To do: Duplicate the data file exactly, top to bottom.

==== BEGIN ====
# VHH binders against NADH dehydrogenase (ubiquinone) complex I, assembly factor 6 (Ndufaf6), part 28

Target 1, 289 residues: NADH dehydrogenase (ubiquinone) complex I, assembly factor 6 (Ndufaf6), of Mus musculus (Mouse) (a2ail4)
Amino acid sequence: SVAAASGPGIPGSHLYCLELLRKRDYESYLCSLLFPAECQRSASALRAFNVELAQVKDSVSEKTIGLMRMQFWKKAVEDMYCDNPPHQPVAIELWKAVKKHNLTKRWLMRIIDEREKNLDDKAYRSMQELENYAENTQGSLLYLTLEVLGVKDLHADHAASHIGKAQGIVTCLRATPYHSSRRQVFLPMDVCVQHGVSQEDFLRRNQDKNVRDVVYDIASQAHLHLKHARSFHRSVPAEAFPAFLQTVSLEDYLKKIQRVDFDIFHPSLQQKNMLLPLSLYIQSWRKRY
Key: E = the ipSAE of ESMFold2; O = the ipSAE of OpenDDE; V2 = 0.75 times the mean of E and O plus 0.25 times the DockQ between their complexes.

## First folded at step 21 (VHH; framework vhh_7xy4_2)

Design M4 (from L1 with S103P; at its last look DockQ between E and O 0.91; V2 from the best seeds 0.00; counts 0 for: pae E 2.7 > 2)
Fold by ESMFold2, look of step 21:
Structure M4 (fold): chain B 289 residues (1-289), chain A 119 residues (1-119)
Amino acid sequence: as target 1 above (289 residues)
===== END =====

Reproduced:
# VHH binders against NADH dehydrogenase (ubiquinone) complex I, assembly factor 6 (Ndufaf6), part 28

Target 1, 289 residues: NADH dehydrogenase (ubiquinone) complex I, assembly factor 6 (Ndufaf6), of Mus musculus (Mouse) (a2ail4)
Amino acid sequence: SVAAASGPGIPGSHLYCLELLRKRDYESYLCSLLFPAECQRSASALRAFNVELAQVKDSVSEKTIGLMRMQFWKKAVEDMYCDNPPHQPVAIELWKAVKKHNLTKRWLMRIIDEREKNLDDKAYRSMQELENYAENTQGSLLYLTLEVLGVKDLHADHAASHIGKAQGIVTCLRATPYHSSRRQVFLPMDVCVQHGVSQEDFLRRNQDKNVRDVVYDIASQAHLHLKHARSFHRSVPAEAFPAFLQTVSLEDYLKKIQRVDFDIFHPSLQQKNMLLPLSLYIQSWRKRY
Key: E = the ipSAE of ESMFold2; O = the ipSAE of OpenDDE; V2 = 0.75 times the mean of E and O plus 0.25 times the DockQ between their complexes.

## First folded at step 21 (VHH; framework vhh_7xy4_2)

Design M4 (from L1 with S103P; at its last look DockQ between E and O 0.91; V2 from the best seeds 0.00; counts 0 for: pae E 2.7 > 2)
Fold by ESMFold2, look of step 21:
Structure M4 (fold): chain B 289 residues (1-289), chain A 119 residues (1-119)
Amino acid sequence: as target 1 above (289 residues)